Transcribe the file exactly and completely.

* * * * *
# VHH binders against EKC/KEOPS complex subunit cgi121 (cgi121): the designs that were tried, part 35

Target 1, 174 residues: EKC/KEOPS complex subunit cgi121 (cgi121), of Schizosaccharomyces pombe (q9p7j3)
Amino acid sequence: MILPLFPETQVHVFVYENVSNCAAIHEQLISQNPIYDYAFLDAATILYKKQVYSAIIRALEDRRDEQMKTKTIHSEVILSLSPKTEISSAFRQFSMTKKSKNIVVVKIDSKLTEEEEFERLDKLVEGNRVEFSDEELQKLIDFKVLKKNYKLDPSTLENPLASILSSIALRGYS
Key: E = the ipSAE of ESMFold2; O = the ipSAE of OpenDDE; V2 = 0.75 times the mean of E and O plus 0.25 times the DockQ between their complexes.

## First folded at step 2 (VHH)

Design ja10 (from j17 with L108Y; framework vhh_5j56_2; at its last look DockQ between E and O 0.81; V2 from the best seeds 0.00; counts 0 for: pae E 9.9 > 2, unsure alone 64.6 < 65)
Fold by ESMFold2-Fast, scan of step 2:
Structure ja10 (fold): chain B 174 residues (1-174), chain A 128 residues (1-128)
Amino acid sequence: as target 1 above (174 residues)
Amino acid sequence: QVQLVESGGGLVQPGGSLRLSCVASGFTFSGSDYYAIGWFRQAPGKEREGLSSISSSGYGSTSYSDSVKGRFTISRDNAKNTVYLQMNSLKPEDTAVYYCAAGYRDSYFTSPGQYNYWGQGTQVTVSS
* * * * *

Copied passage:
# VHH binders against EKC/KEOPS complex subunit cgi121 (cgi121): the designs that were tried, part 35

Target 1, 174 residues: EKC/KEOPS complex subunit cgi121 (cgi121), of Schizosaccharomyces pombe (q9p7j3)
Amino acid sequence: MILPLFPETQVHVFVYENVSNCAAIHEQLISQNPIYDYAFLDAATILYKKQVYSAIIRALEDRRDEQMKTKTIHSEVILSLSPKTEISSAFRQFSMTKKSKNIVVVKIDSKLTEEEEFERLDKLVEGNRVEFSDEELQKLIDFKVLKKNYKLDPSTLENPLASILSSIALRGYS
Key: E = the ipSAE of ESMFold2; O = the ipSAE of OpenDDE; V2 = 0.75 times the mean of E and O plus 0.25 times the DockQ between their complexes.

## First folded at step 2 (VHH)

Design ja10 (from j17 with L108Y; framework vhh_5j56_2; at its last look DockQ between E and O 0.81; V2 from the best seeds 0.00; counts 0 for: pae E 9.9 > 2, unsure alone 64.6 < 65)
Fold by ESMFold2-Fast, scan of step 2:
Structure ja10 (fold): chain B 174 residues (1-174), chain A 128 residues (1-128)
Amino acid sequence: as target 1 above (174 residues)
Amino acid sequence: QVQLVESGGGLVQPGGSLRLSCVASGFTFSGSDYYAIGWFRQAPGKEREGLSSISSSGYGSTSYSDSVKGRFTISRDNAKNTVYLQMNSLKPEDTAVYYCAAGYRDSYFTSPGQYNYWGQGTQVTVSS